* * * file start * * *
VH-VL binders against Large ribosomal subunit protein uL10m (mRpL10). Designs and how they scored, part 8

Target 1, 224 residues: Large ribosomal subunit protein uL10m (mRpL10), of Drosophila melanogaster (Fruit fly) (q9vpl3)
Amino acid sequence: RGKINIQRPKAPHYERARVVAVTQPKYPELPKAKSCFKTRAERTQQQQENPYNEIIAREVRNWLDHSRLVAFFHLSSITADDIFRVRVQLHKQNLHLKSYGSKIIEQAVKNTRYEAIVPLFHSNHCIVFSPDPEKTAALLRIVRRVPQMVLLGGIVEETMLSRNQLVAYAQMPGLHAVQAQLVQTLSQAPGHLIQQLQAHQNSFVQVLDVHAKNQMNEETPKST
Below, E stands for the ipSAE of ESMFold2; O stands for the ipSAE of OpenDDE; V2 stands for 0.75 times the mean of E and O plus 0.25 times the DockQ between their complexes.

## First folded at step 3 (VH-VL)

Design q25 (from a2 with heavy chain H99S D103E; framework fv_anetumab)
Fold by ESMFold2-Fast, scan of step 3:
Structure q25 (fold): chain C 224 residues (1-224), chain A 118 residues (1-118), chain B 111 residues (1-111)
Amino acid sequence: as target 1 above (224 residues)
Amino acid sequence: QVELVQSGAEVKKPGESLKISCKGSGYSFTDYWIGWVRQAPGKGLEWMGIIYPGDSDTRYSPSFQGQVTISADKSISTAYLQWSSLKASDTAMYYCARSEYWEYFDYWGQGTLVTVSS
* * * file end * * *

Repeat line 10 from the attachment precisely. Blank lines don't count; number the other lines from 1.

Amino acid sequence: QVELVQSGAEVKKPGESLKISCKGSGYSFTDYWIGWVRQAPGKGLEWMGIIYPGDSDTRYSPSFQGQVTISADKSISTAYLQWSSLKASDTAMYYCARSEYWEYFDYWGQGTLVTVSS